Hypotheses 1, 2, and 3 were tested through the structural model. Hypotheses 1 through 3 were supported (Table 3). Both hedonic (β=.450) and utilitarian (β=.308) shopping motivation showed significant effects on SST use intention. SST use intention showed significant effects on retailer attitude (β=.821).

Hypotheses 4, 5, and 6 were centered on the moderating effects of the presence of employee. All participants (N=185) responded to the presence of employee scale. The presence of employee was measured with 4 items using 7 points Likert scales. A median split on responses to this scale was used to classify participants into two groups; high and low presence of employee groups. Among the total of 185 participants, participants who showed poe score higher than the median value of 5 were

classified into high poe group (N=85). Participants who showed poe score lower than the median value of 5 were classified into low poe group (N=100) (Table 4).

A group comparison between the two groups was conducted through multiple group analysis in structural equation model. The full model was divided into two separate models according to the level of presence of employee. The structural relationships, and the extent of each relationship between the two groups was compared. A multiple group confirmatory factor analysis was conducted to ensure measurement equivalence between the two groups (Raju, Laffitte, & Byrne, 2002). The test results showed that the X2 difference between the unconstrained model and the measurement weights model was 10.383(9), which is lower than the cutoff value 16.92(9) at p = .05 level. Therefore, the measurement equivalence between the two groups, high and low poe groups, was confirmed.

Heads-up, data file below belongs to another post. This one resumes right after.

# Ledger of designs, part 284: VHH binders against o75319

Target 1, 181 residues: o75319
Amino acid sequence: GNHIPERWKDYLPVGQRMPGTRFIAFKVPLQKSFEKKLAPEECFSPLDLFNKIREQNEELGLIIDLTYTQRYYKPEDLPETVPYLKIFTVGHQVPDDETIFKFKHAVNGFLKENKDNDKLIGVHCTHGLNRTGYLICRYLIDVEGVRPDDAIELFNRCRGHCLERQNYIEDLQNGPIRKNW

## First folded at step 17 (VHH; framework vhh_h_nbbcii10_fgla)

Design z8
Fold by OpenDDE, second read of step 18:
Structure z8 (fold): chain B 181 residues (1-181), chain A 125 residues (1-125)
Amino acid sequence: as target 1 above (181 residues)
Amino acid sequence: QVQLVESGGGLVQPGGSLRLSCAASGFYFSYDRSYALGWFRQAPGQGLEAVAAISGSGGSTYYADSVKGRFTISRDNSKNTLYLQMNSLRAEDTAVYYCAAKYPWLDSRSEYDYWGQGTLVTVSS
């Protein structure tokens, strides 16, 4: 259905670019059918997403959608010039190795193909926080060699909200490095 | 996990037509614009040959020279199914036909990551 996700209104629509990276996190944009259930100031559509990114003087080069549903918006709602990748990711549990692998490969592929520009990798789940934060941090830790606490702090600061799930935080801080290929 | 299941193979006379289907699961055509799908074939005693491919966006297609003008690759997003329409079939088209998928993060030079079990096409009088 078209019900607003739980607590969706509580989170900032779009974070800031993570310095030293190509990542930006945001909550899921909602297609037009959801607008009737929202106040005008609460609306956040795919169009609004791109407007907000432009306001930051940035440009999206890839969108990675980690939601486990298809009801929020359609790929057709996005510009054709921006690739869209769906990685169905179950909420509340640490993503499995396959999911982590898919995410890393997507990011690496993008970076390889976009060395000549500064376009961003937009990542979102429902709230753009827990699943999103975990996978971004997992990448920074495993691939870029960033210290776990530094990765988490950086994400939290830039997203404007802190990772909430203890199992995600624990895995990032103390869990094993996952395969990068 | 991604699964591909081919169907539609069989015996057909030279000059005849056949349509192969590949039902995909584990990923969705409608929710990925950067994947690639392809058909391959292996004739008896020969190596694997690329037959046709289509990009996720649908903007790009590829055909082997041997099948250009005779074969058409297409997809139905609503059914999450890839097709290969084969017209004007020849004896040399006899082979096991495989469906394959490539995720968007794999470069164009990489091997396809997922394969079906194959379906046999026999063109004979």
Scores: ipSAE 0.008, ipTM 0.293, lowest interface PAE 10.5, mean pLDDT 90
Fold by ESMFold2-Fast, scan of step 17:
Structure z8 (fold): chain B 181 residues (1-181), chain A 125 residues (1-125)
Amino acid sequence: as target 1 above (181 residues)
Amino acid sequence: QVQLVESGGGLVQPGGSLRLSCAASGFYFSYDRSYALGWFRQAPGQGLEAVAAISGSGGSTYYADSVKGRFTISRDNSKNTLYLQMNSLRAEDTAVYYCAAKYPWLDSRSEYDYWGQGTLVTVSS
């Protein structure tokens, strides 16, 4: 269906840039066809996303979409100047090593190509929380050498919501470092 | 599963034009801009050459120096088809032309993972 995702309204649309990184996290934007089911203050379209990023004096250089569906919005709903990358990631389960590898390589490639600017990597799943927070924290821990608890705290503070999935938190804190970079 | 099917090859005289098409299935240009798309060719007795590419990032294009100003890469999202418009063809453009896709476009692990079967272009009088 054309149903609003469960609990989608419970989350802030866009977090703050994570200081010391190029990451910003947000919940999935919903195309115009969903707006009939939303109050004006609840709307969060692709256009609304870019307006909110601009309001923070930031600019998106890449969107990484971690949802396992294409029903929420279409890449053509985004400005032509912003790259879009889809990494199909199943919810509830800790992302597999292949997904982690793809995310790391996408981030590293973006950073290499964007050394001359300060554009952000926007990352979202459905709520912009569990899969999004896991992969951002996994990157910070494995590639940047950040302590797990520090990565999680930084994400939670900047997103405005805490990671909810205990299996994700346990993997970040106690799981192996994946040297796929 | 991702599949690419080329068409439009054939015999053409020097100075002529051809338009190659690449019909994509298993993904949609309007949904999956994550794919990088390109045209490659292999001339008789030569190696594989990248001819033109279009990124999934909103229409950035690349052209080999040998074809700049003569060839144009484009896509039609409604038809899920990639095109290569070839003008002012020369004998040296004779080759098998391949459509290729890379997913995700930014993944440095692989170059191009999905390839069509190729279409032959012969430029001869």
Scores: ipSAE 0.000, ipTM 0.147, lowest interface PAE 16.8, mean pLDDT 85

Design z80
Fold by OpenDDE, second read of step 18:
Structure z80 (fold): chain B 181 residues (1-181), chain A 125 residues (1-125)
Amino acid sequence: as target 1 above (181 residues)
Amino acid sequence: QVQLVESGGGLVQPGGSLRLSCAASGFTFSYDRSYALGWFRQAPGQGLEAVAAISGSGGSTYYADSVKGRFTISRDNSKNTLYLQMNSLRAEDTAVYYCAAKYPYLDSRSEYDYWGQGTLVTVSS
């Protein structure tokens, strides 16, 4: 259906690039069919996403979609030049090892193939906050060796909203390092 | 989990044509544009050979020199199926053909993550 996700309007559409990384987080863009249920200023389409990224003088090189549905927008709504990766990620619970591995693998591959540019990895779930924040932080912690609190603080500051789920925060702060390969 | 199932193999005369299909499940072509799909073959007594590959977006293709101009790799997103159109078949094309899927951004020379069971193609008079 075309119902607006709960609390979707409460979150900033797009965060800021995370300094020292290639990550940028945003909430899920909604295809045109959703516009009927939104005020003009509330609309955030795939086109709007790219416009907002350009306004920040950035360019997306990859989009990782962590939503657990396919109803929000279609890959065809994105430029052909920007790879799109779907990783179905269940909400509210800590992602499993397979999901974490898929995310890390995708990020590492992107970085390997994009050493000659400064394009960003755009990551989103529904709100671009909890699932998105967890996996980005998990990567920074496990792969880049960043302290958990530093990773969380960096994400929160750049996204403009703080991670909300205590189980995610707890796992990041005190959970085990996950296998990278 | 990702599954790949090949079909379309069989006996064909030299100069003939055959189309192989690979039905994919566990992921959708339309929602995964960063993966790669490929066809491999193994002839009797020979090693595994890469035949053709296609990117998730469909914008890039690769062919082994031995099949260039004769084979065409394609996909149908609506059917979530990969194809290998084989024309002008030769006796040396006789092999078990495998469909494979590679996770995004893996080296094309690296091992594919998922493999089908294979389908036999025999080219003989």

A multiple group analysis was conducted by testing the structural relationships for each model first, and comparing each relationship between the two models using pairwise parameter comparisons in Amos 20. The group differences regarding the levels of poe were tested.

The results of high poe group showed that all paths, except for the relationship between utilitarian shopping motivation and SST use intention (p = .067), in the model were significant at p < 0.01 level. Hedonic shopping motivation showed significant effects on SST use intention (β = .434), and SST use intention showed significant effects on retailer attitude (β = .900). The results of low poe group showed that all paths in the model were significant at p < 0.01 level. Hedonic (β = .591) and utilitarian (β = .474) shopping motivation showed significant effects on SST use intention, and SST intention showed significant effects on retailer attitude (β = .760).